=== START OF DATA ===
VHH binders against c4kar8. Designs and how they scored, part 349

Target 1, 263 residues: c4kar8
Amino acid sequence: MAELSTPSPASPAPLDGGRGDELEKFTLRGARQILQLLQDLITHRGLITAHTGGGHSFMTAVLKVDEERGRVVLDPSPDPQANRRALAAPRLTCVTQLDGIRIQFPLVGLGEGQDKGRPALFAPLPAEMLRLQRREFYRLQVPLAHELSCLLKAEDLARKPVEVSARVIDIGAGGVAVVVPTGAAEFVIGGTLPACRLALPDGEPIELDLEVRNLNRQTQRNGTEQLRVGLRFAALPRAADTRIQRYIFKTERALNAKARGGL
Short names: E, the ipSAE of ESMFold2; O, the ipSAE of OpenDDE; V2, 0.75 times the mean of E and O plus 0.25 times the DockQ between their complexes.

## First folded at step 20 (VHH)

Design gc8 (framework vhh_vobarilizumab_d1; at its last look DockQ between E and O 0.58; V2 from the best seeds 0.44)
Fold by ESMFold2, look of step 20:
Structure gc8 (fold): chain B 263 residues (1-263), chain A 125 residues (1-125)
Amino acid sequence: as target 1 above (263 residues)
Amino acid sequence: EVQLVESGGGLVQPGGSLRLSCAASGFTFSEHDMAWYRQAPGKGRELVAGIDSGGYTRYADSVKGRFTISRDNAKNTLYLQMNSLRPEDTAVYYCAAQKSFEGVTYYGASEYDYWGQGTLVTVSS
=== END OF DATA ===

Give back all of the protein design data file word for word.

VHH binders against c4kar8. Designs and how they scored, part 349

Target 1, 263 residues: c4kar8
Amino acid sequence: MAELSTPSPASPAPLDGGRGDELEKFTLRGARQILQLLQDLITHRGLITAHTGGGHSFMTAVLKVDEERGRVVLDPSPDPQANRRALAAPRLTCVTQLDGIRIQFPLVGLGEGQDKGRPALFAPLPAEMLRLQRREFYRLQVPLAHELSCLLKAEDLARKPVEVSARVIDIGAGGVAVVVPTGAAEFVIGGTLPACRLALPDGEPIELDLEVRNLNRQTQRNGTEQLRVGLRFAALPRAADTRIQRYIFKTERALNAKARGGL
Short names: E, the ipSAE of ESMFold2; O, the ipSAE of OpenDDE; V2, 0.75 times the mean of E and O plus 0.25 times the DockQ between their complexes.

## First folded at step 20 (VHH)

Design gc8 (framework vhh_vobarilizumab_d1; at its last look DockQ between E and O 0.58; V2 from the best seeds 0.44)
Fold by ESMFold2, look of step 20:
Structure gc8 (fold): chain B 263 residues (1-263), chain A 125 residues (1-125)
Amino acid sequence: as target 1 above (263 residues)
Amino acid sequence: EVQLVESGGGLVQPGGSLRLSCAASGFTFSEHDMAWYRQAPGKGRELVAGIDSGGYTRYADSVKGRFTISRDNAKNTLYLQMNSLRPEDTAVYYCAAQKSFEGVTYYGASEYDYWGQGTLVTVSS